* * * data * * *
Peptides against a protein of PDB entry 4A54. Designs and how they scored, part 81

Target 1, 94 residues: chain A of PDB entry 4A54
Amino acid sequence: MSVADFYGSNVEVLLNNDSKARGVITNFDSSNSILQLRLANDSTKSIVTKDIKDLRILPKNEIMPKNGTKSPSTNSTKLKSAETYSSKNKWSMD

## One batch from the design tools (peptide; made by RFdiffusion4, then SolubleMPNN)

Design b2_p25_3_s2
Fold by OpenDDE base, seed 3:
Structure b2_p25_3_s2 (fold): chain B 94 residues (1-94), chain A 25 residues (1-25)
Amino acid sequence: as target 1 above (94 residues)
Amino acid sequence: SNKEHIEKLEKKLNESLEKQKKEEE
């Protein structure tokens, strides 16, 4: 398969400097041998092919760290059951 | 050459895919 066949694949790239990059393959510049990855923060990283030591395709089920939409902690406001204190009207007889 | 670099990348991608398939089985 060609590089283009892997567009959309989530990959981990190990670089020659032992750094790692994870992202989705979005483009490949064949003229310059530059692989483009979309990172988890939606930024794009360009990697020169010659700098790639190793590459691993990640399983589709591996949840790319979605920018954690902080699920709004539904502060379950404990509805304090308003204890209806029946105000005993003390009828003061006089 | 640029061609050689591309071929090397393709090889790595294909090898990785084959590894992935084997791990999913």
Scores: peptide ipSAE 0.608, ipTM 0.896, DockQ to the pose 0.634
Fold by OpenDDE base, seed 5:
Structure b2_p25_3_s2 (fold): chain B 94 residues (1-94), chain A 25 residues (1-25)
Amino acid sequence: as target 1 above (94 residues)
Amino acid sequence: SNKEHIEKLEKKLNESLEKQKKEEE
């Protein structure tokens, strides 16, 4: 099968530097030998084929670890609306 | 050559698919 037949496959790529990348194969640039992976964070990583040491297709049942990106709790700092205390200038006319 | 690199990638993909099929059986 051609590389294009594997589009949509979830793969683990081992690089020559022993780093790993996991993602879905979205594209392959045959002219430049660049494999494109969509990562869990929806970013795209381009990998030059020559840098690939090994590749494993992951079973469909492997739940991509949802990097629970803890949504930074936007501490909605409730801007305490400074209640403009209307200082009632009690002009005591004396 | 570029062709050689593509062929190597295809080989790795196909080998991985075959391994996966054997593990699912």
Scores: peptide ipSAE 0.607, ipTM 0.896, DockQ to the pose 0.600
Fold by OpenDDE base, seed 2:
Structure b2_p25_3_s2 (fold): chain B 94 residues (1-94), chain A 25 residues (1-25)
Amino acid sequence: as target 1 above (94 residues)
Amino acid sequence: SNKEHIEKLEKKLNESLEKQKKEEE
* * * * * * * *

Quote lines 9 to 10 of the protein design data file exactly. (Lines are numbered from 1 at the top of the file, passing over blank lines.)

Amino acid sequence: SNKEHIEKLEKKLNESLEKQKKEEE
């Protein structure tokens, strides 16, 4: 398969400097041998092919760290059951 | 050459895919 066949694949790239990059393959510049990855923060990283030591395709089920939409902690406001204190009207007889 | 670099990348991608398939089985 060609590089283009892997567009959309989530990959981990190990670089020659032992750094790692994870992202989705979005483009490949064949003229310059530059692989483009979309990172988890939606930024794009360009990697020169010659700098790639190793590459691993990640399983589709591996949840790319979605920018954690902080699920709004539904502060379950404990509805304090308003204890209806029946105000005993003390009828003061006089 | 640029061609050689591309071929090397393709090889790595294909090898990785084959590894992935084997791990999913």